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When setting MAXDOP on VMWare virtual servers VMWare recommend following the Microsoft guidlines

https://www.vmware.com/content/dam/digitalmarketing/vmware/en/pdf/solutions/sql-server-on-vmware-best-practices-guide.pdf

https://support.microsoft.com/en-gb/help/2806535/recommendations-and-guidelines-for-the-max-degree-of-parallelism-confi

  • Keep MAXDOP at or below # of logical processors
  • Keep MAXDOP at 8
  • Keep MAXDOP at or below # of logical processors per NUMA node
  • Keep MAXDOP at 8

A colleague argues that virtual CPUs are different, SQL Server can only access 1 CPU no matter how many you have and MAXDOP should be set to 1. Based on the above information and lots of other websites I think that is wrong, and bad for performance. I have set MAXDOP as above for years. But is there any truth in what they are saying.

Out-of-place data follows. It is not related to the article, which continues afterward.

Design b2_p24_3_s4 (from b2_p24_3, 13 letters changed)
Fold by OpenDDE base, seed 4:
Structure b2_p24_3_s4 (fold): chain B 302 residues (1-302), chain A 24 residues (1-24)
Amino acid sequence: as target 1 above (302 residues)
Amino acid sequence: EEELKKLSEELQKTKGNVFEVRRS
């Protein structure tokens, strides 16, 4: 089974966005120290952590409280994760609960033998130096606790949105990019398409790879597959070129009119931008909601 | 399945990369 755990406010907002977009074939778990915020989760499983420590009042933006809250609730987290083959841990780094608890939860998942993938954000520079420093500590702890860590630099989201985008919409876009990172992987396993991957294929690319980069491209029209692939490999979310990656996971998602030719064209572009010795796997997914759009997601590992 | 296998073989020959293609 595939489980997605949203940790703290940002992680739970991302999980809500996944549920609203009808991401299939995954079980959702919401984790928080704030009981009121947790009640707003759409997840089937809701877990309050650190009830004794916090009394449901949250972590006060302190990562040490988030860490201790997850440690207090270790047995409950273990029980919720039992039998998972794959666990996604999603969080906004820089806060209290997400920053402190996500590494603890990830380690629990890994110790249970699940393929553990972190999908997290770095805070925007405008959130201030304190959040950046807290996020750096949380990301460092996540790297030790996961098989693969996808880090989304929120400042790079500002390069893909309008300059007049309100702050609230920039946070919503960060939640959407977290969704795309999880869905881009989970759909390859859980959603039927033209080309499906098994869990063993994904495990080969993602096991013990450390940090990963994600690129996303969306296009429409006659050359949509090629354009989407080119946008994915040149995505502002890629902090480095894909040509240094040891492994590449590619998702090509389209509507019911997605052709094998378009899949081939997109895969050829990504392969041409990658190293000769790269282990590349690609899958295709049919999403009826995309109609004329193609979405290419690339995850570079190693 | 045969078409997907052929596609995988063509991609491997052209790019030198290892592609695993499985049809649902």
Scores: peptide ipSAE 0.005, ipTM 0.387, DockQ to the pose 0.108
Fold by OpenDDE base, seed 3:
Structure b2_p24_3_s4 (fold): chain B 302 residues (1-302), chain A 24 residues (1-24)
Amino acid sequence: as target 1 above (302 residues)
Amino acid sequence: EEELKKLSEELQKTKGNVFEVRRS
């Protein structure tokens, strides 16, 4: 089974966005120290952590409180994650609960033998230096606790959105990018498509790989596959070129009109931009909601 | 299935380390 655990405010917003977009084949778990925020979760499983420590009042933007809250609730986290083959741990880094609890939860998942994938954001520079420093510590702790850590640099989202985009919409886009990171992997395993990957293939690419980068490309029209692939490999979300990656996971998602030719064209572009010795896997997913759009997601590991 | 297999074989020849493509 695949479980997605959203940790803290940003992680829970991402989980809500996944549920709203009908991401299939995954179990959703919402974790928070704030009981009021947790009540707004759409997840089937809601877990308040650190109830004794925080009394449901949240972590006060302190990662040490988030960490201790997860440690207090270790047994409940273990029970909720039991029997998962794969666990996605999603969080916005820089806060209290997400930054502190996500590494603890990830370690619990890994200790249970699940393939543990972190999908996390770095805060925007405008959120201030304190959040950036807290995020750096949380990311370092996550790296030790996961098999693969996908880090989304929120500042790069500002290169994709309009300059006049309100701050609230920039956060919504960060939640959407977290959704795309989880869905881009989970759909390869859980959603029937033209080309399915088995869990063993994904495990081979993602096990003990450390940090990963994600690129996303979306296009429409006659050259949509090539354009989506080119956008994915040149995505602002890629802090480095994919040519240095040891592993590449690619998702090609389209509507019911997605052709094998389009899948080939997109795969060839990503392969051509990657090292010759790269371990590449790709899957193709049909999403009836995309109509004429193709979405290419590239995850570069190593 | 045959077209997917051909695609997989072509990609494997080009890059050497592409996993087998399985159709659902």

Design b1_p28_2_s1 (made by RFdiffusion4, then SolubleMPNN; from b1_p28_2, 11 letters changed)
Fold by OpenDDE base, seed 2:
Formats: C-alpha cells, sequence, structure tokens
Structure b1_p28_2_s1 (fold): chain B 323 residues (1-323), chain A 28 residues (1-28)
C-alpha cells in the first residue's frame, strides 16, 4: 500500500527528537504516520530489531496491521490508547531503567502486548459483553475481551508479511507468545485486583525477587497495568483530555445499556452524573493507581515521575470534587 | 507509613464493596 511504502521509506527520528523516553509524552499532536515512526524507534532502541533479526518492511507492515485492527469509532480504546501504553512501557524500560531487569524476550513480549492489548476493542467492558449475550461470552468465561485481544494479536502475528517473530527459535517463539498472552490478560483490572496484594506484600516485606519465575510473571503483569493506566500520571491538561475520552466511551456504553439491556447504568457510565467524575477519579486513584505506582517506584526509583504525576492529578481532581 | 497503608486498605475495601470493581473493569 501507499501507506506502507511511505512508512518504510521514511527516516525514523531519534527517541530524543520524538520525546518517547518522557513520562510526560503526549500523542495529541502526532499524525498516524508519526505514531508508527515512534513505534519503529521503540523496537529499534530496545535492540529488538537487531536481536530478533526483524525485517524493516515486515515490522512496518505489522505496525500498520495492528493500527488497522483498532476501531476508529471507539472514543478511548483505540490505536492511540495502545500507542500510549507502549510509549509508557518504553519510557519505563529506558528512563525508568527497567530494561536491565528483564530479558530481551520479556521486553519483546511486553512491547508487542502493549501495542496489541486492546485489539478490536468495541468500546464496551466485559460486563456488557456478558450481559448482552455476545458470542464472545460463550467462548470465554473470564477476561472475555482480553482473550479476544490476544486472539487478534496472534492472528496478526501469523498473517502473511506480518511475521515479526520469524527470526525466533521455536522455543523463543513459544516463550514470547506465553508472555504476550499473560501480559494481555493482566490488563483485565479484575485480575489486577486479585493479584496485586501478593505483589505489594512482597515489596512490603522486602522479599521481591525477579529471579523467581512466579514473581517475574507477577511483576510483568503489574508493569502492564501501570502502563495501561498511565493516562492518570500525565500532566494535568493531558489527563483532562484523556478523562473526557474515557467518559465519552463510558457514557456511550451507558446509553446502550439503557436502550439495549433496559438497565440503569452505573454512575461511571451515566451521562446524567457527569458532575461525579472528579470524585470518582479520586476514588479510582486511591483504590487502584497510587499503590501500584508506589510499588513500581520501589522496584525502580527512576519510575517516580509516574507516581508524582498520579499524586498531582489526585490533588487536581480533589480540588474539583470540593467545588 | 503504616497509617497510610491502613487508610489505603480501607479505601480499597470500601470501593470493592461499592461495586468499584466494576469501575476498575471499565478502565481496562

Many Thanks

  • 5
    You are correct, he is wrong in saying that MAXDOP=1 would be good for all types of application and workload. Sharepoint and DynamicsAX are applications which MS suggests should have MAXDOP as 1 in database they are accessing, there may be others I am not aware about. For others you need to find out what is best for your environment. – Shanky Sep 7 '18 at 10:50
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Your colleague is wrong. SQL Server will use parallelism whether the cores are virtual or not.

In fact the VMWare SQL Server best practices guide you link to explicitly states:

There is a fair amount of misconception and incorrect advice on the Internet regarding the values of these configurations in a virtual environment. When low performance is observed on their database, and CXPACKET is high, many DBAs decide to disable parallelism altogether by setting MAXDOP value to one (1). This is not recommended because there might be large jobs that will benefit from processing on multiple CPUs. The recommendation instead is to increase the CTFP value from five seconds to approximately 50 seconds to make sure only large queries run in parallel. Set the MAXDOP according to Microsoft’s recommendation for the number of cores in the VM’s NUMA node (no more than eight).

I will however note that the writer of the VMWare best practices guide is confused. The value is not in seconds but in "cost" (also known as query bucks)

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